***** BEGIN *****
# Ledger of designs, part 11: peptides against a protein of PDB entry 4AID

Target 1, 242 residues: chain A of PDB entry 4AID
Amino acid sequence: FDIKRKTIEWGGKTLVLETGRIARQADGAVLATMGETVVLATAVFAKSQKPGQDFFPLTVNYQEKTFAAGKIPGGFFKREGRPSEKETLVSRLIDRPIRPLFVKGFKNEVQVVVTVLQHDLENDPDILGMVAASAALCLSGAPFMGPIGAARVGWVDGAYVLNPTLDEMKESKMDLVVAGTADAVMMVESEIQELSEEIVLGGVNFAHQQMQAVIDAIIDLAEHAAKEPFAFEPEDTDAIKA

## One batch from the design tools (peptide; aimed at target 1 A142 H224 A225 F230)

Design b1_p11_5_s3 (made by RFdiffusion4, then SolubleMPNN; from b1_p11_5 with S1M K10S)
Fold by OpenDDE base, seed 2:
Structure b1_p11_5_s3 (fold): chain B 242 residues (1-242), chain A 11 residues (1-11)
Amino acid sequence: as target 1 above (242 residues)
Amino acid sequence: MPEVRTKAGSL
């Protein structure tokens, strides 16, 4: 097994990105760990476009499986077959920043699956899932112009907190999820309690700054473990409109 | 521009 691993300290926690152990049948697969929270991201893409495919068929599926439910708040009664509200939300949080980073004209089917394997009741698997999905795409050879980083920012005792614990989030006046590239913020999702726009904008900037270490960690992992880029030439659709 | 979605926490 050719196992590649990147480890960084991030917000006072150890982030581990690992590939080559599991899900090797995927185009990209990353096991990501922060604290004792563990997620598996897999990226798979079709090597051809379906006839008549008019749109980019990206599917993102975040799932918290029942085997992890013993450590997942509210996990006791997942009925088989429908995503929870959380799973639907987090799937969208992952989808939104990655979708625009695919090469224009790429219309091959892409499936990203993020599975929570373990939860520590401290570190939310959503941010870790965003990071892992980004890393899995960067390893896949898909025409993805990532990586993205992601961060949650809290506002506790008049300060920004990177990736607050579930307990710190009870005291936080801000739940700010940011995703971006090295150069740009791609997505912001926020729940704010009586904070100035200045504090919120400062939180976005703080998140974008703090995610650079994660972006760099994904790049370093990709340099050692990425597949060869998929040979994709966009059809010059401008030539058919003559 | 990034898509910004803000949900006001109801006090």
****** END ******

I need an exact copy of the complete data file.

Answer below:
# Ledger of designs, part 11: peptides against a protein of PDB entry 4AID

Target 1, 242 residues: chain A of PDB entry 4AID
Amino acid sequence: FDIKRKTIEWGGKTLVLETGRIARQADGAVLATMGETVVLATAVFAKSQKPGQDFFPLTVNYQEKTFAAGKIPGGFFKREGRPSEKETLVSRLIDRPIRPLFVKGFKNEVQVVVTVLQHDLENDPDILGMVAASAALCLSGAPFMGPIGAARVGWVDGAYVLNPTLDEMKESKMDLVVAGTADAVMMVESEIQELSEEIVLGGVNFAHQQMQAVIDAIIDLAEHAAKEPFAFEPEDTDAIKA

## One batch from the design tools (peptide; aimed at target 1 A142 H224 A225 F230)

Design b1_p11_5_s3 (made by RFdiffusion4, then SolubleMPNN; from b1_p11_5 with S1M K10S)
Fold by OpenDDE base, seed 2:
Structure b1_p11_5_s3 (fold): chain B 242 residues (1-242), chain A 11 residues (1-11)
Amino acid sequence: as target 1 above (242 residues)
Amino acid sequence: MPEVRTKAGSL
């Protein structure tokens, strides 16, 4: 097994990105760990476009499986077959920043699956899932112009907190999820309690700054473990409109 | 521009 691993300290926690152990049948697969929270991201893409495919068929599926439910708040009664509200939300949080980073004209089917394997009741698997999905795409050879980083920012005792614990989030006046590239913020999702726009904008900037270490960690992992880029030439659709 | 979605926490 050719196992590649990147480890960084991030917000006072150890982030581990690992590939080559599991899900090797995927185009990209990353096991990501922060604290004792563990997620598996897999990226798979079709090597051809379906006839008549008019749109980019990206599917993102975040799932918290029942085997992890013993450590997942509210996990006791997942009925088989429908995503929870959380799973639907987090799937969208992952989808939104990655979708625009695919090469224009790429219309091959892409499936990203993020599975929570373990939860520590401290570190939310959503941010870790965003990071892992980004890393899995960067390893896949898909025409993805990532990586993205992601961060949650809290506002506790008049300060920004990177990736607050579930307990710190009870005291936080801000739940700010940011995703971006090295150069740009791609997505912001926020729940704010009586904070100035200045504090919120400062939180976005703080998140974008703090995610650079994660972006760099994904790049370093990709340099050692990425597949060869998929040979994709966009059809010059401008030539058919003559 | 990034898509910004803000949900006001109801006090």